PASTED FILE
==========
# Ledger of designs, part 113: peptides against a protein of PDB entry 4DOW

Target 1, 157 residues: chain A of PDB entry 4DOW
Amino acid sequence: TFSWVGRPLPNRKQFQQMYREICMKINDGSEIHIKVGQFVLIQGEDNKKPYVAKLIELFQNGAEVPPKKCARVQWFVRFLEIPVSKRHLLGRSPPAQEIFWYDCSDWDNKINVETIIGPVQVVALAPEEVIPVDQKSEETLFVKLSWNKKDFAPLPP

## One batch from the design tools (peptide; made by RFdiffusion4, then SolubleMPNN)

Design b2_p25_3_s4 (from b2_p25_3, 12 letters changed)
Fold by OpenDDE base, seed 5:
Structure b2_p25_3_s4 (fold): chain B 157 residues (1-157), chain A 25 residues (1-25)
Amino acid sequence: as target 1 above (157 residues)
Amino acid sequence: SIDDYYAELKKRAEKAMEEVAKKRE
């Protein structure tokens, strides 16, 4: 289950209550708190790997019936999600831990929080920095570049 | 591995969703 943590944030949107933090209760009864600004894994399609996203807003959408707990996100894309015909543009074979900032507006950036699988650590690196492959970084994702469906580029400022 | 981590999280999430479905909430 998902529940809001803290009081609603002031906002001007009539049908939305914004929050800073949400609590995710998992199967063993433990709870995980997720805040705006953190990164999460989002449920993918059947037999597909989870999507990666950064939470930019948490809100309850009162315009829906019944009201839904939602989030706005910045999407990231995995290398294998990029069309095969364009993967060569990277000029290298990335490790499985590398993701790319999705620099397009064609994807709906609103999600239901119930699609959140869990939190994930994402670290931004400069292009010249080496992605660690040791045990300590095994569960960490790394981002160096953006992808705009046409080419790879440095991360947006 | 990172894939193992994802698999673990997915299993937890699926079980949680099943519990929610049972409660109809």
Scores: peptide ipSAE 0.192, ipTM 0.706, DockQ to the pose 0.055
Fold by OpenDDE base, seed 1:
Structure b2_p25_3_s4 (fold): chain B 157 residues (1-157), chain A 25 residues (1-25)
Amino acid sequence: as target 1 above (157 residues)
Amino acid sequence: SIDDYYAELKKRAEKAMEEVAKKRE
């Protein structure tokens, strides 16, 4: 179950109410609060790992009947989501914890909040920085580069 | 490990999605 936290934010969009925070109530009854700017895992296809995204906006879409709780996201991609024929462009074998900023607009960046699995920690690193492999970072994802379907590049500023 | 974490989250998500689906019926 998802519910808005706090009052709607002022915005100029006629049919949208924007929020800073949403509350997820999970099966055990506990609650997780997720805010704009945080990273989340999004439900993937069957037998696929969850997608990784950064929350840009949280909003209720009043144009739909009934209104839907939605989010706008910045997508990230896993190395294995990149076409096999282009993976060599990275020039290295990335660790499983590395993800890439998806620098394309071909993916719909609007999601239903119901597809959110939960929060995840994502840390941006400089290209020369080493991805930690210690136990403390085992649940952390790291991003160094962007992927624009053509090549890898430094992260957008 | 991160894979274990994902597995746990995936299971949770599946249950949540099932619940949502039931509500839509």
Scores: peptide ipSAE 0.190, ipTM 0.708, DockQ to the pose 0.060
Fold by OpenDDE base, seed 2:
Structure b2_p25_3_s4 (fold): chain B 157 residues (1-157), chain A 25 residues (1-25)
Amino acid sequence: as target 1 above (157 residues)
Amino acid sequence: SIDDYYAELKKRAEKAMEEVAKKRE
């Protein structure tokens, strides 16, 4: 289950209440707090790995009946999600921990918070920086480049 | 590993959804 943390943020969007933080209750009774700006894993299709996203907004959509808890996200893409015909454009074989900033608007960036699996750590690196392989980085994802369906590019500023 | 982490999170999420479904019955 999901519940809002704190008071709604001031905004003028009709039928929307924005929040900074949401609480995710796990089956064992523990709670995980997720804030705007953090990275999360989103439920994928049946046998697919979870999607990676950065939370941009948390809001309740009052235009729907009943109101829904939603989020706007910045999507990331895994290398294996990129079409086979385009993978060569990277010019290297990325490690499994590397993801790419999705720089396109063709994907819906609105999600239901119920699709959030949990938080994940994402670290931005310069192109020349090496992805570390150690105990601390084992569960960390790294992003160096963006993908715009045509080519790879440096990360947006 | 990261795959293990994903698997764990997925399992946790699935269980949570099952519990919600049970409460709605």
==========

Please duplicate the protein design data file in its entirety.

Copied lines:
# Ledger of designs, part 113: peptides against a protein of PDB entry 4DOW

Target 1, 157 residues: chain A of PDB entry 4DOW
Amino acid sequence: TFSWVGRPLPNRKQFQQMYREICMKINDGSEIHIKVGQFVLIQGEDNKKPYVAKLIELFQNGAEVPPKKCARVQWFVRFLEIPVSKRHLLGRSPPAQEIFWYDCSDWDNKINVETIIGPVQVVALAPEEVIPVDQKSEETLFVKLSWNKKDFAPLPP

## One batch from the design tools (peptide; made by RFdiffusion4, then SolubleMPNN)

Design b2_p25_3_s4 (from b2_p25_3, 12 letters changed)
Fold by OpenDDE base, seed 5:
Structure b2_p25_3_s4 (fold): chain B 157 residues (1-157), chain A 25 residues (1-25)
Amino acid sequence: as target 1 above (157 residues)
Amino acid sequence: SIDDYYAELKKRAEKAMEEVAKKRE
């Protein structure tokens, strides 16, 4: 289950209550708190790997019936999600831990929080920095570049 | 591995969703 943590944030949107933090209760009864600004894994399609996203807003959408707990996100894309015909543009074979900032507006950036699988650590690196492959970084994702469906580029400022 | 981590999280999430479905909430 998902529940809001803290009081609603002031906002001007009539049908939305914004929050800073949400609590995710998992199967063993433990709870995980997720805040705006953190990164999460989002449920993918059947037999597909989870999507990666950064939470930019948490809100309850009162315009829906019944009201839904939602989030706005910045999407990231995995290398294998990029069309095969364009993967060569990277000029290298990335490790499985590398993701790319999705620099397009064609994807709906609103999600239901119930699609959140869990939190994930994402670290931004400069292009010249080496992605660690040791045990300590095994569960960490790394981002160096953006992808705009046409080419790879440095991360947006 | 990172894939193992994802698999673990997915299993937890699926079980949680099943519990929610049972409660109809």
Scores: peptide ipSAE 0.192, ipTM 0.706, DockQ to the pose 0.055
Fold by OpenDDE base, seed 1:
Structure b2_p25_3_s4 (fold): chain B 157 residues (1-157), chain A 25 residues (1-25)
Amino acid sequence: as target 1 above (157 residues)
Amino acid sequence: SIDDYYAELKKRAEKAMEEVAKKRE
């Protein structure tokens, strides 16, 4: 179950109410609060790992009947989501914890909040920085580069 | 490990999605 936290934010969009925070109530009854700017895992296809995204906006879409709780996201991609024929462009074998900023607009960046699995920690690193492999970072994802379907590049500023 | 974490989250998500689906019926 998802519910808005706090009052709607002022915005100029006629049919949208924007929020800073949403509350997820999970099966055990506990609650997780997720805010704009945080990273989340999004439900993937069957037998696929969850997608990784950064929350840009949280909003209720009043144009739909009934209104839907939605989010706008910045997508990230896993190395294995990149076409096999282009993976060599990275020039290295990335660790499983590395993800890439998806620098394309071909993916719909609007999601239903119901597809959110939960929060995840994502840390941006400089290209020369080493991805930690210690136990403390085992649940952390790291991003160094962007992927624009053509090549890898430094992260957008 | 991160894979274990994902597995746990995936299971949770599946249950949540099932619940949502039931509500839509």
Scores: peptide ipSAE 0.190, ipTM 0.708, DockQ to the pose 0.060
Fold by OpenDDE base, seed 2:
Structure b2_p25_3_s4 (fold): chain B 157 residues (1-157), chain A 25 residues (1-25)
Amino acid sequence: as target 1 above (157 residues)
Amino acid sequence: SIDDYYAELKKRAEKAMEEVAKKRE
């Protein structure tokens, strides 16, 4: 289950209440707090790995009946999600921990918070920086480049 | 590993959804 943390943020969007933080209750009774700006894993299709996203907004959509808890996200893409015909454009074989900033608007960036699996750590690196392989980085994802369906590019500023 | 982490999170999420479904019955 999901519940809002704190008071709604001031905004003028009709039928929307924005929040900074949401609480995710796990089956064992523990709670995980997720804030705007953090990275999360989103439920994928049946046998697919979870999607990676950065939370941009948390809001309740009052235009729907009943109101829904939603989020706007910045999507990331895994290398294996990129079409086979385009993978060569990277010019290297990325490690499994590397993801790419999705720089396109063709994907819906609105999600239901119920699709959030949990938080994940994402670290931005310069192109020349090496992805570390150690105990601390084992569960960390790294992003160096963006993908715009045509080519790879440096990360947006 | 990261795959293990994903698997764990997925399992946790699935269980949570099952519990919600049970409460709605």